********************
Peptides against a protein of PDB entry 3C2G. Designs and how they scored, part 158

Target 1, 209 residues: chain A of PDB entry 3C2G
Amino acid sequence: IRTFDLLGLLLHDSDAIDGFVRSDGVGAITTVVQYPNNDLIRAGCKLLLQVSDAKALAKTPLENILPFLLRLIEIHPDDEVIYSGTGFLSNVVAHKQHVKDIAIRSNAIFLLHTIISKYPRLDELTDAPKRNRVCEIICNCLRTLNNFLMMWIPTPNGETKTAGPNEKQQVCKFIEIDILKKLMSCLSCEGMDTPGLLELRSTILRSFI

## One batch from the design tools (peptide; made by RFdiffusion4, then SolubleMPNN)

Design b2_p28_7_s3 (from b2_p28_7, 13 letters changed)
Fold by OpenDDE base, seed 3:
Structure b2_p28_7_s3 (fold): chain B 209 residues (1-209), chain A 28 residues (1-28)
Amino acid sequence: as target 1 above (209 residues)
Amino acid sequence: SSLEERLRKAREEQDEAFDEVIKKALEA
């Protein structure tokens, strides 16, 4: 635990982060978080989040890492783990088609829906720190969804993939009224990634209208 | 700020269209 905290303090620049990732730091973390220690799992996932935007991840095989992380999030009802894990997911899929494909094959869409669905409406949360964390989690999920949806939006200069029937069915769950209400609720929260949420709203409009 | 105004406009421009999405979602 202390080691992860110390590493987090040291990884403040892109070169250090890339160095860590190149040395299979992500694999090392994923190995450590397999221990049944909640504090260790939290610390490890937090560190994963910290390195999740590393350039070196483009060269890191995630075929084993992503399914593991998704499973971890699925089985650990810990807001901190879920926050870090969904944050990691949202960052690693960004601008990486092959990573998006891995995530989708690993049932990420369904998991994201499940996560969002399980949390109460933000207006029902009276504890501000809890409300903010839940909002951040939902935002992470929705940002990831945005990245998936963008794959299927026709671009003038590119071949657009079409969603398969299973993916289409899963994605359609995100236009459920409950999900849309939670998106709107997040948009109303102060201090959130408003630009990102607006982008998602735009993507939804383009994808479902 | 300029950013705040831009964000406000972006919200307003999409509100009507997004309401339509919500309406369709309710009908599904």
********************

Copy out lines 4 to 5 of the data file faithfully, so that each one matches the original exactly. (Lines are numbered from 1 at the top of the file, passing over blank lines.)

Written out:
## One batch from the design tools (peptide; made by RFdiffusion4, then SolubleMPNN)

Design b2_p28_7_s3 (from b2_p28_7, 13 letters changed)